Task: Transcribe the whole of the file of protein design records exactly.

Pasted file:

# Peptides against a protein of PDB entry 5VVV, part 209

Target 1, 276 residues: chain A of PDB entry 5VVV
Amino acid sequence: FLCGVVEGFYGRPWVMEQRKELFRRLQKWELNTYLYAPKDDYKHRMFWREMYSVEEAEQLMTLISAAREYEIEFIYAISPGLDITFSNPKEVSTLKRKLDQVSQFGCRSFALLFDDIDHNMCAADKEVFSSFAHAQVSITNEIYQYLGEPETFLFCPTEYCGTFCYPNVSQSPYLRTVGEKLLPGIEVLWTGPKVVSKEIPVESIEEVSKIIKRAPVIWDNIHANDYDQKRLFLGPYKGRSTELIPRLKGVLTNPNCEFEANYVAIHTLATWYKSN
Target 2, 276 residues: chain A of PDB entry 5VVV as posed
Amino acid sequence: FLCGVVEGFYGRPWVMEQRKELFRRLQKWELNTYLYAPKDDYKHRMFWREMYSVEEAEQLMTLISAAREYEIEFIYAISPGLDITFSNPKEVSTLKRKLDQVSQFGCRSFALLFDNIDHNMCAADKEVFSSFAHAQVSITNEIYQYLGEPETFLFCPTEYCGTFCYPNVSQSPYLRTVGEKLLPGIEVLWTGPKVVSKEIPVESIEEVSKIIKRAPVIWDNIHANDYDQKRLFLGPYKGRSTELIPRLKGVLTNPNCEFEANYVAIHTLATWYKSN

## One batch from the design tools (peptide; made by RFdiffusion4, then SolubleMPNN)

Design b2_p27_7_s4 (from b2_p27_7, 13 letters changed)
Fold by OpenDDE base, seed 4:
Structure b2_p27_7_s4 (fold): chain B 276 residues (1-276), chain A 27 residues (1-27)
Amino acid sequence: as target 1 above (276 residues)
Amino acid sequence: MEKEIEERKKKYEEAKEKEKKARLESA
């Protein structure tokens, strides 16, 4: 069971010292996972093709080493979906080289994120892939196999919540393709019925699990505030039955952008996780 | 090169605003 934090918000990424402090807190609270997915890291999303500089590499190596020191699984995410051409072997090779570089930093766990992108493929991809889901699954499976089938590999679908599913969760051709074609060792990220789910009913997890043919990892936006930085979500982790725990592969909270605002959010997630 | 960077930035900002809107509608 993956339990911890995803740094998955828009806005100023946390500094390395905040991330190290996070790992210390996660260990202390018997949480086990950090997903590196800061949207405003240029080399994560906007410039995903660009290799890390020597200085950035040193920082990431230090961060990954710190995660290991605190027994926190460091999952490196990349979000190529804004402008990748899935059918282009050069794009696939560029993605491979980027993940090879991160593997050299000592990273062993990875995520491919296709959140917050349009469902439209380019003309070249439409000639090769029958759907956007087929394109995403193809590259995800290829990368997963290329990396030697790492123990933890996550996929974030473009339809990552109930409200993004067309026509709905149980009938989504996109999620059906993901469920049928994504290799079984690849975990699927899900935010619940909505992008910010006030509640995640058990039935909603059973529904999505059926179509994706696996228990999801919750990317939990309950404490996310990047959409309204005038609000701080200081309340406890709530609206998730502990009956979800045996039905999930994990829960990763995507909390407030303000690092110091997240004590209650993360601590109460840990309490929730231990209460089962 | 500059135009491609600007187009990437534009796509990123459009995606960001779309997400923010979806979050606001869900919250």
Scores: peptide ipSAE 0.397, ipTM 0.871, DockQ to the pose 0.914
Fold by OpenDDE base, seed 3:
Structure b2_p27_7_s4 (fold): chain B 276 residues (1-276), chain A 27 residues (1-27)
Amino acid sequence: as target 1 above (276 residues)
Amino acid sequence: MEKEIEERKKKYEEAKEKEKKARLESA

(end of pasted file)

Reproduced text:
# Peptides against a protein of PDB entry 5VVV, part 209

Target 1, 276 residues: chain A of PDB entry 5VVV
Amino acid sequence: FLCGVVEGFYGRPWVMEQRKELFRRLQKWELNTYLYAPKDDYKHRMFWREMYSVEEAEQLMTLISAAREYEIEFIYAISPGLDITFSNPKEVSTLKRKLDQVSQFGCRSFALLFDDIDHNMCAADKEVFSSFAHAQVSITNEIYQYLGEPETFLFCPTEYCGTFCYPNVSQSPYLRTVGEKLLPGIEVLWTGPKVVSKEIPVESIEEVSKIIKRAPVIWDNIHANDYDQKRLFLGPYKGRSTELIPRLKGVLTNPNCEFEANYVAIHTLATWYKSN
Target 2, 276 residues: chain A of PDB entry 5VVV as posed
Amino acid sequence: FLCGVVEGFYGRPWVMEQRKELFRRLQKWELNTYLYAPKDDYKHRMFWREMYSVEEAEQLMTLISAAREYEIEFIYAISPGLDITFSNPKEVSTLKRKLDQVSQFGCRSFALLFDNIDHNMCAADKEVFSSFAHAQVSITNEIYQYLGEPETFLFCPTEYCGTFCYPNVSQSPYLRTVGEKLLPGIEVLWTGPKVVSKEIPVESIEEVSKIIKRAPVIWDNIHANDYDQKRLFLGPYKGRSTELIPRLKGVLTNPNCEFEANYVAIHTLATWYKSN

## One batch from the design tools (peptide; made by RFdiffusion4, then SolubleMPNN)

Design b2_p27_7_s4 (from b2_p27_7, 13 letters changed)
Fold by OpenDDE base, seed 4:
Structure b2_p27_7_s4 (fold): chain B 276 residues (1-276), chain A 27 residues (1-27)
Amino acid sequence: as target 1 above (276 residues)
Amino acid sequence: MEKEIEERKKKYEEAKEKEKKARLESA
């Protein structure tokens, strides 16, 4: 069971010292996972093709080493979906080289994120892939196999919540393709019925699990505030039955952008996780 | 090169605003 934090918000990424402090807190609270997915890291999303500089590499190596020191699984995410051409072997090779570089930093766990992108493929991809889901699954499976089938590999679908599913969760051709074609060792990220789910009913997890043919990892936006930085979500982790725990592969909270605002959010997630 | 960077930035900002809107509608 993956339990911890995803740094998955828009806005100023946390500094390395905040991330190290996070790992210390996660260990202390018997949480086990950090997903590196800061949207405003240029080399994560906007410039995903660009290799890390020597200085950035040193920082990431230090961060990954710190995660290991605190027994926190460091999952490196990349979000190529804004402008990748899935059918282009050069794009696939560029993605491979980027993940090879991160593997050299000592990273062993990875995520491919296709959140917050349009469902439209380019003309070249439409000639090769029958759907956007087929394109995403193809590259995800290829990368997963290329990396030697790492123990933890996550996929974030473009339809990552109930409200993004067309026509709905149980009938989504996109999620059906993901469920049928994504290799079984690849975990699927899900935010619940909505992008910010006030509640995640058990039935909603059973529904999505059926179509994706696996228990999801919750990317939990309950404490996310990047959409309204005038609000701080200081309340406890709530609206998730502990009956979800045996039905999930994990829960990763995507909390407030303000690092110091997240004590209650993360601590109460840990309490929730231990209460089962 | 500059135009491609600007187009990437534009796509990123459009995606960001779309997400923010979806979050606001869900919250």
Scores: peptide ipSAE 0.397, ipTM 0.871, DockQ to the pose 0.914
Fold by OpenDDE base, seed 3:
Structure b2_p27_7_s4 (fold): chain B 276 residues (1-276), chain A 27 residues (1-27)
Amino acid sequence: as target 1 above (276 residues)
Amino acid sequence: MEKEIEERKKKYEEAKEKEKKARLESA